Judith Krall-Russo, fellow Certified Tea Specialist and Food Historian, who calls the American Cranberry “The Queen of the Bog” writes:
“The large American cranberry is one of a few fruits that are native to only North America. Native Americans prized this tart berry using them not only for food, but also as a medicine and a fabric dye. Drying the berries with bear fat, deer meat and wild herbs provided a survival food known as pemmican for the harsh winter months. Also, the European settlers found that the berries were one of the few fruits that would last well into the winter and provide them with the much-needed vitamin C. And, early American sailors kept barrels of cranberries on the ship avoid getting scurvy.
Since the cranberry did not begin to be cultivated until around the 1830’s it was important for families to gather the wild berries in the fall. Families picked the precious fruit by hand. Children were not expected to attend school during the harvest season in order to help their family gather the berries. In New Jersey it was against the law to pick cranberries before October 10th. If you were discovered with “unlawful” cranberries you would be fined, and the ill-gotten berries taken from you.
The beautiful tart cranberry has become the perfect accompaniment to Thanksgiving dinner and the Christmas Holidays. However, the cranberry is perfect for the whole year. They are delicious in salads, stuffing, gravies, muffins, cakes and icy sorbets. Enjoy the cranberry all year long!”
This month we are celebrating the many ways this simple crimson fruit can be used.
I’m sure that many of you fondly remember making strings of popcorn and fresh cranberries to adorn the Christmas tree. For years, my favorite floral arrangement has been to pack a clear glass vase with fresh whole cranberries, then fill with cold water before arranging white roses, carnations or daisies in the vase. The bold red contrasting with the simple flowers makes a stunning floral display. Couldn’t be easier!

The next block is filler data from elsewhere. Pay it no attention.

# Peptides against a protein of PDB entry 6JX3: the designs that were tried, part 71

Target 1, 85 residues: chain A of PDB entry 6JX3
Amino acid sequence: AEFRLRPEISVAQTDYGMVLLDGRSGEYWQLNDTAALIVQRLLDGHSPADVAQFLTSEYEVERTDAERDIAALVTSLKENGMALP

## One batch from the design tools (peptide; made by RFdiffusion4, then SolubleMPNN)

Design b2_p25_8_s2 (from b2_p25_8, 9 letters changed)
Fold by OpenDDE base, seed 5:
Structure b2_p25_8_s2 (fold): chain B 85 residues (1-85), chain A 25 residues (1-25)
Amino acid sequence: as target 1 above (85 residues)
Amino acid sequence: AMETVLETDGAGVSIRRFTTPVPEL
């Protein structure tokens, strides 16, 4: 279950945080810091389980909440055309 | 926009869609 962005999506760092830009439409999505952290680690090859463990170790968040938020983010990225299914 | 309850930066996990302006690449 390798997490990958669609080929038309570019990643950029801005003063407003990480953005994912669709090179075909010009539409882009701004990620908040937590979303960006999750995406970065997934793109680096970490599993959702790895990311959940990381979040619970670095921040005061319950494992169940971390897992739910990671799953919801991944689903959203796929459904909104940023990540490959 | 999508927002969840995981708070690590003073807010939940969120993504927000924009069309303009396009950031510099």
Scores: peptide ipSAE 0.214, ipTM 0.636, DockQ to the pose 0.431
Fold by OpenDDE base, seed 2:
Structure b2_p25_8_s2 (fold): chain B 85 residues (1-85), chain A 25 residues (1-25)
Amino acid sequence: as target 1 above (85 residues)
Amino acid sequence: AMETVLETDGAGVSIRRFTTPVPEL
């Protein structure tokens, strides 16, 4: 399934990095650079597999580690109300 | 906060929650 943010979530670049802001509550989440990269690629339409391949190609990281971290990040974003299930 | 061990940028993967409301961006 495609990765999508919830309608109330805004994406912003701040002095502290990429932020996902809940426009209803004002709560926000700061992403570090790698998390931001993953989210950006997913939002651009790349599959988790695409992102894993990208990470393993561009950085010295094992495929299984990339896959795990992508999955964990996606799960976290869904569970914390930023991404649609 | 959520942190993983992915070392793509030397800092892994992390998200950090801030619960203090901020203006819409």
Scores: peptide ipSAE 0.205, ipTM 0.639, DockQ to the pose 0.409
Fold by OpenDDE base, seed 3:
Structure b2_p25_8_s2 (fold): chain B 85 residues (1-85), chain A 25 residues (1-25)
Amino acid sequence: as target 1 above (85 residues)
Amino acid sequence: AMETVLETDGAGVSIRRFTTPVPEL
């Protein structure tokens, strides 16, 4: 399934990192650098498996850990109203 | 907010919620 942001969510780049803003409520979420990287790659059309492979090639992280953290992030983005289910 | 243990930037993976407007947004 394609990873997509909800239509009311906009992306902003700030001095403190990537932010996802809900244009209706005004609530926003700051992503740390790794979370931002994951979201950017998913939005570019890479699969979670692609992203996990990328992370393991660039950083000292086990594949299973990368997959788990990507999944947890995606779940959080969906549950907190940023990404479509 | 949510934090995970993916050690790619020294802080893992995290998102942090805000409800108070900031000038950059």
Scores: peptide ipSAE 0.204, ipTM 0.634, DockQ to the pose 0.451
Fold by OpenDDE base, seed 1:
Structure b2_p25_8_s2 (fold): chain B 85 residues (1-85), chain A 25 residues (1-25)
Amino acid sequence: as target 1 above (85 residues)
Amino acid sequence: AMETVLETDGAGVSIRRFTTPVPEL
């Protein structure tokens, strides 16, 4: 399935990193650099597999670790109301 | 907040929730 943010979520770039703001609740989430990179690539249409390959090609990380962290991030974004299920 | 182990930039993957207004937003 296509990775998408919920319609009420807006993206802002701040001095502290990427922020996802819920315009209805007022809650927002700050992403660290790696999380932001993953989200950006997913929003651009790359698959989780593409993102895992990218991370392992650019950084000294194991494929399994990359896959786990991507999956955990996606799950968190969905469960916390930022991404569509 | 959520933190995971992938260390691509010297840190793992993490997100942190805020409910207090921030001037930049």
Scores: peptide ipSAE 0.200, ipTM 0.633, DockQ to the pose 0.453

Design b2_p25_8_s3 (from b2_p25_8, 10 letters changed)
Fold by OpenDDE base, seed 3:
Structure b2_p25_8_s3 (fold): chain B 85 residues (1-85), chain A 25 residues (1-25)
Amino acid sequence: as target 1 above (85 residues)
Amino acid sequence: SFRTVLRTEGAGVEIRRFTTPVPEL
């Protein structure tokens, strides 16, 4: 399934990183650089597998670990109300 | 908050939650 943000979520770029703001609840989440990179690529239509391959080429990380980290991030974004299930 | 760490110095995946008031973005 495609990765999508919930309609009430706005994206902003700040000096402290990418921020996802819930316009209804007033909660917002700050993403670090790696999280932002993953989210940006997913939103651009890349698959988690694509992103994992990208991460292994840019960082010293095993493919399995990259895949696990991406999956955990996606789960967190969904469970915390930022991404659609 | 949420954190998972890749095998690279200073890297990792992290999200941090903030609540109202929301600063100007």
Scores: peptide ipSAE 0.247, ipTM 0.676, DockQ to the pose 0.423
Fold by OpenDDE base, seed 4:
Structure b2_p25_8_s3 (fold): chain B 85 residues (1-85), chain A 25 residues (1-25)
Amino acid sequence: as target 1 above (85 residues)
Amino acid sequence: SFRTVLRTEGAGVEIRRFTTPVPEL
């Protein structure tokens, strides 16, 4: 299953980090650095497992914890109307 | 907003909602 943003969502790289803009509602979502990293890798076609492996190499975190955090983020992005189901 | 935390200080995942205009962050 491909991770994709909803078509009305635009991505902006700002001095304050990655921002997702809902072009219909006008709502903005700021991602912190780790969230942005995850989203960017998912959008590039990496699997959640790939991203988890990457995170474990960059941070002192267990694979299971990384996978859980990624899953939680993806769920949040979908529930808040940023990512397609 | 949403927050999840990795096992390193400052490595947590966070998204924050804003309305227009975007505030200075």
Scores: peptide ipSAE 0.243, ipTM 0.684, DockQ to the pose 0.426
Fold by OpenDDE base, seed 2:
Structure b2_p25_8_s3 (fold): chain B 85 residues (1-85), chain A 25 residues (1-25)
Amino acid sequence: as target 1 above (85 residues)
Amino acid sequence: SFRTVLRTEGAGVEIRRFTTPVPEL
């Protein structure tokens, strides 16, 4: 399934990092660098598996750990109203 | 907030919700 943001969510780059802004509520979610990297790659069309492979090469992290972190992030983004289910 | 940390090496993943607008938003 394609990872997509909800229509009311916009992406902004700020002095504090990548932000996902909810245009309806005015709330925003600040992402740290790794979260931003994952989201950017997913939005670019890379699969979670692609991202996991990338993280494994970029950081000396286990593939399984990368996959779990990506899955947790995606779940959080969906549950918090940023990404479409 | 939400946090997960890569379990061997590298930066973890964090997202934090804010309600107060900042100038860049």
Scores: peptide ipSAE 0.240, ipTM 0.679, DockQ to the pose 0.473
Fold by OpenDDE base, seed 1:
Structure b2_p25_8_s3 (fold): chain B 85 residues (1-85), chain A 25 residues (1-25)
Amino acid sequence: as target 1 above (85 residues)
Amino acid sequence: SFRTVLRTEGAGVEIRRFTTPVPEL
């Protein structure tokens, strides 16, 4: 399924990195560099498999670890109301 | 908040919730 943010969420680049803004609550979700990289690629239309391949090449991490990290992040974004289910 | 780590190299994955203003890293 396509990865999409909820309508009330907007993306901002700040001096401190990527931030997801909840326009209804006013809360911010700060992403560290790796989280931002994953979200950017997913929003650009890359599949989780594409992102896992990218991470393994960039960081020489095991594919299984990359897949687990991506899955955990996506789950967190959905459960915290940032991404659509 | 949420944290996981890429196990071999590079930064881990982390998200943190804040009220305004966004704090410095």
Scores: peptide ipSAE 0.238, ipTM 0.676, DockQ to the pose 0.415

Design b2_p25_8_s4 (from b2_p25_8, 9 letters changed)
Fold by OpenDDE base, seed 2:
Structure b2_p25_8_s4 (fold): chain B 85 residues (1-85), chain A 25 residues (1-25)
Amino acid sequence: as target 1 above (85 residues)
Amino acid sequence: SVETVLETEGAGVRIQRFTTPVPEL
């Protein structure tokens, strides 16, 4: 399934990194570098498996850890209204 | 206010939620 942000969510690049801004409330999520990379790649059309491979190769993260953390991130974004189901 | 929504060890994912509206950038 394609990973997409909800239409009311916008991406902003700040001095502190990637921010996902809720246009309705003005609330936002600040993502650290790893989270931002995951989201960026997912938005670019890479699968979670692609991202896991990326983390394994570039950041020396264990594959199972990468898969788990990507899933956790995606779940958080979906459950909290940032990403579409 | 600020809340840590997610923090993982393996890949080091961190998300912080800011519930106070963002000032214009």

Or how about a floating candle decoration? Fill a glass jar with water, pine tips, fresh cranberries and top with a white floating candle for a long-lasting display.
To continue with the same theme, freeze cranberries into ice cubes to keep your holiday spirits cold.
There are so many cranberry recipes that it was hard to choose which ones to share with you. We finally settled on Cranberry & Orange Scones, Cranberry Eggnog Trifle and Cranberry Wassail with Tea. These recipes can be found in the recipe section of our web page and will be served at our Open House from 10- 5 pm on Saturday, December 14th. Location: 545 Warm Springs Avenue, Martinsburg, WV 25404.
Just a reminder that for those who live within driving distance our premises will be open to the public until 5 p.m. on Friday, December 20th. The 20th is also the last day to place an order on-line before Christmas. If you place an order it will NOT be shipped until after December 30th.
Everyone here at The Larkin Tea Company wishes you and your family
A Wonderful Holiday and a Joyful and Happy New Year.